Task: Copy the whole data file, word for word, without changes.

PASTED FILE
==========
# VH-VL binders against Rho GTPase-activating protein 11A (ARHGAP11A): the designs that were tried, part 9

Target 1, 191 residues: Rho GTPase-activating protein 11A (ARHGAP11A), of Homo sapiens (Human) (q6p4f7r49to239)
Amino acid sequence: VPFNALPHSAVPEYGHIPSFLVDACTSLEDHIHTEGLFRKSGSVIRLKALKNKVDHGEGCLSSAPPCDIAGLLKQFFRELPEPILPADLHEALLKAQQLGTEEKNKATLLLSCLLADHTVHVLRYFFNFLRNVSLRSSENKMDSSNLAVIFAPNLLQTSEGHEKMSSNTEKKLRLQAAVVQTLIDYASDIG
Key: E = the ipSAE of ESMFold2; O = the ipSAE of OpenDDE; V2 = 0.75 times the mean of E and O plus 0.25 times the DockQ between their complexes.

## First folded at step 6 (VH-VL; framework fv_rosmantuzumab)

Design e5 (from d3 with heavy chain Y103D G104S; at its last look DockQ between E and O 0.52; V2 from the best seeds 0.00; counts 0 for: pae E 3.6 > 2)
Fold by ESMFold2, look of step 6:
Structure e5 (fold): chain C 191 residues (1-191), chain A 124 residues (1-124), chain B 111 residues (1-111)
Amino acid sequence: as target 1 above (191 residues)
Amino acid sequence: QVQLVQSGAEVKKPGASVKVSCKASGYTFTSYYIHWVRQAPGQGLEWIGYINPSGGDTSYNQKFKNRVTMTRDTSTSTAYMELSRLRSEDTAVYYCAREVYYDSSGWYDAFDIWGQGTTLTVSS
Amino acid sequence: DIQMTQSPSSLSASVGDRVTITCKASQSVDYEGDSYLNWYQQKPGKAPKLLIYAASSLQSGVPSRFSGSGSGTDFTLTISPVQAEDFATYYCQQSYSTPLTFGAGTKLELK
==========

# VH-VL binders against Rho GTPase-activating protein 11A (ARHGAP11A): the designs that were tried, part 9

Target 1, 191 residues: Rho GTPase-activating protein 11A (ARHGAP11A), of Homo sapiens (Human) (q6p4f7r49to239)
Amino acid sequence: VPFNALPHSAVPEYGHIPSFLVDACTSLEDHIHTEGLFRKSGSVIRLKALKNKVDHGEGCLSSAPPCDIAGLLKQFFRELPEPILPADLHEALLKAQQLGTEEKNKATLLLSCLLADHTVHVLRYFFNFLRNVSLRSSENKMDSSNLAVIFAPNLLQTSEGHEKMSSNTEKKLRLQAAVVQTLIDYASDIG
Key: E = the ipSAE of ESMFold2; O = the ipSAE of OpenDDE; V2 = 0.75 times the mean of E and O plus 0.25 times the DockQ between their complexes.

## First folded at step 6 (VH-VL; framework fv_rosmantuzumab)

Design e5 (from d3 with heavy chain Y103D G104S; at its last look DockQ between E and O 0.52; V2 from the best seeds 0.00; counts 0 for: pae E 3.6 > 2)
Fold by ESMFold2, look of step 6:
Structure e5 (fold): chain C 191 residues (1-191), chain A 124 residues (1-124), chain B 111 residues (1-111)
Amino acid sequence: as target 1 above (191 residues)
Amino acid sequence: QVQLVQSGAEVKKPGASVKVSCKASGYTFTSYYIHWVRQAPGQGLEWIGYINPSGGDTSYNQKFKNRVTMTRDTSTSTAYMELSRLRSEDTAVYYCAREVYYDSSGWYDAFDIWGQGTTLTVSS
Amino acid sequence: DIQMTQSPSSLSASVGDRVTITCKASQSVDYEGDSYLNWYQQKPGKAPKLLIYAASSLQSGVPSRFSGSGSGTDFTLTISPVQAEDFATYYCQQSYSTPLTFGAGTKLELK